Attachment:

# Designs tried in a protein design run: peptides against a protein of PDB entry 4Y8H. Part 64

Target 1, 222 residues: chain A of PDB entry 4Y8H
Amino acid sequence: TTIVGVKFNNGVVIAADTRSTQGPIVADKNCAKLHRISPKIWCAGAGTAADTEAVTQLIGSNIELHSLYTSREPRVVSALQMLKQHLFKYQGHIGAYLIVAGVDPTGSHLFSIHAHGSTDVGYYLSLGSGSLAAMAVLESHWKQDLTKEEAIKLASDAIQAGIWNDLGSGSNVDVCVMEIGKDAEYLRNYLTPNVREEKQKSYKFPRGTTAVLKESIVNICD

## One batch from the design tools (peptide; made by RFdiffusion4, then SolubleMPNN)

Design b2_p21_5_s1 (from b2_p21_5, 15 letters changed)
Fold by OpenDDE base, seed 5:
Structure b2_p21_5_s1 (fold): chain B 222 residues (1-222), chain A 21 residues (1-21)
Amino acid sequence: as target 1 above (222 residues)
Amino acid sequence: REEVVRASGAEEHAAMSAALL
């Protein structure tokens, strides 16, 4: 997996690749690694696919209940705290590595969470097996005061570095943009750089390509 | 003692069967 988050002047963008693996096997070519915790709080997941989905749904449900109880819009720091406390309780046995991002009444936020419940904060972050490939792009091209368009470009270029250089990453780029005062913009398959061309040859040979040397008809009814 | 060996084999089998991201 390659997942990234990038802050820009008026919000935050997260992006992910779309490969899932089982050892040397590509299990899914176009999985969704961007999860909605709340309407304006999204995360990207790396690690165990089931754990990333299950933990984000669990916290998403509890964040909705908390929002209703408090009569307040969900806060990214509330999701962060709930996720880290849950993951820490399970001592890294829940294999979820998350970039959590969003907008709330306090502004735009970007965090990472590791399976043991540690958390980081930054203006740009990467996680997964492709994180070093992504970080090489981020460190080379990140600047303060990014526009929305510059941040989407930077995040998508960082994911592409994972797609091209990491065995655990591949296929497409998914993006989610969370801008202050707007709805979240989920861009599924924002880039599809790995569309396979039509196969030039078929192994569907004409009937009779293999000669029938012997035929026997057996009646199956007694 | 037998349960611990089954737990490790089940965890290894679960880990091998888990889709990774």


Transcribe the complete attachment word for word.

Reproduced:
# Designs tried in a protein design run: peptides against a protein of PDB entry 4Y8H. Part 64

Target 1, 222 residues: chain A of PDB entry 4Y8H
Amino acid sequence: TTIVGVKFNNGVVIAADTRSTQGPIVADKNCAKLHRISPKIWCAGAGTAADTEAVTQLIGSNIELHSLYTSREPRVVSALQMLKQHLFKYQGHIGAYLIVAGVDPTGSHLFSIHAHGSTDVGYYLSLGSGSLAAMAVLESHWKQDLTKEEAIKLASDAIQAGIWNDLGSGSNVDVCVMEIGKDAEYLRNYLTPNVREEKQKSYKFPRGTTAVLKESIVNICD

## One batch from the design tools (peptide; made by RFdiffusion4, then SolubleMPNN)

Design b2_p21_5_s1 (from b2_p21_5, 15 letters changed)
Fold by OpenDDE base, seed 5:
Structure b2_p21_5_s1 (fold): chain B 222 residues (1-222), chain A 21 residues (1-21)
Amino acid sequence: as target 1 above (222 residues)
Amino acid sequence: REEVVRASGAEEHAAMSAALL
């Protein structure tokens, strides 16, 4: 997996690749690694696919209940705290590595969470097996005061570095943009750089390509 | 003692069967 988050002047963008693996096997070519915790709080997941989905749904449900109880819009720091406390309780046995991002009444936020419940904060972050490939792009091209368009470009270029250089990453780029005062913009398959061309040859040979040397008809009814 | 060996084999089998991201 390659997942990234990038802050820009008026919000935050997260992006992910779309490969899932089982050892040397590509299990899914176009999985969704961007999860909605709340309407304006999204995360990207790396690690165990089931754990990333299950933990984000669990916290998403509890964040909705908390929002209703408090009569307040969900806060990214509330999701962060709930996720880290849950993951820490399970001592890294829940294999979820998350970039959590969003907008709330306090502004735009970007965090990472590791399976043991540690958390980081930054203006740009990467996680997964492709994180070093992504970080090489981020460190080379990140600047303060990014526009929305510059941040989407930077995040998508960082994911592409994972797609091209990491065995655990591949296929497409998914993006989610969370801008202050707007709805979240989920861009599924924002880039599809790995569309396979039509196969030039078929192994569907004409009937009779293999000669029938012997035929026997057996009646199956007694 | 037998349960611990089954737990490790089940965890290894679960880990091998888990889709990774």